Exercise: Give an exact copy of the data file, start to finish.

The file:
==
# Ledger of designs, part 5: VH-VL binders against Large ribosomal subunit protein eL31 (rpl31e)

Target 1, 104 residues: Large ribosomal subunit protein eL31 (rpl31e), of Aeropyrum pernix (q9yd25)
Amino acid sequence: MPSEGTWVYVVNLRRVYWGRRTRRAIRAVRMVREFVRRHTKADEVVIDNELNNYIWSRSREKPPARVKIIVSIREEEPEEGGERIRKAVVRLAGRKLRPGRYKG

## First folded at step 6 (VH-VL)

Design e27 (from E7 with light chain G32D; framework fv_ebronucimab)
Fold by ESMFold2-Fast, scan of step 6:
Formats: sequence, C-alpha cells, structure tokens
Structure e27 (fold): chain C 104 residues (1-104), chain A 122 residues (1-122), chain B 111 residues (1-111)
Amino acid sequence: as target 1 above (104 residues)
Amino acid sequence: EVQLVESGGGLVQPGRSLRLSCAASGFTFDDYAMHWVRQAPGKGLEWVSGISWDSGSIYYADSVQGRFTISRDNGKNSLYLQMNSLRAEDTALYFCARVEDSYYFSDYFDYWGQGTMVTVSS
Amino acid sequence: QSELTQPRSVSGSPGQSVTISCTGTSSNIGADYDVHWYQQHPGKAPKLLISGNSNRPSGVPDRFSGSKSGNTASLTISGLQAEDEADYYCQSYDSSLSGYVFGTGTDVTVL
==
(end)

# Ledger of designs, part 5: VH-VL binders against Large ribosomal subunit protein eL31 (rpl31e)

Target 1, 104 residues: Large ribosomal subunit protein eL31 (rpl31e), of Aeropyrum pernix (q9yd25)
Amino acid sequence: MPSEGTWVYVVNLRRVYWGRRTRRAIRAVRMVREFVRRHTKADEVVIDNELNNYIWSRSREKPPARVKIIVSIREEEPEEGGERIRKAVVRLAGRKLRPGRYKG

## First folded at step 6 (VH-VL)

Design e27 (from E7 with light chain G32D; framework fv_ebronucimab)
Fold by ESMFold2-Fast, scan of step 6:
Formats: sequence, C-alpha cells, structure tokens
Structure e27 (fold): chain C 104 residues (1-104), chain A 122 residues (1-122), chain B 111 residues (1-111)
Amino acid sequence: as target 1 above (104 residues)
Amino acid sequence: EVQLVESGGGLVQPGRSLRLSCAASGFTFDDYAMHWVRQAPGKGLEWVSGISWDSGSIYYADSVQGRFTISRDNGKNSLYLQMNSLRAEDTALYFCARVEDSYYFSDYFDYWGQGTMVTVSS
Amino acid sequence: QSELTQPRSVSGSPGQSVTISCTGTSSNIGADYDVHWYQQHPGKAPKLLISGNSNRPSGVPDRFSGSKSGNTASLTISGLQAEDEADYYCQSYDSSLSGYVFGTGTDVTVL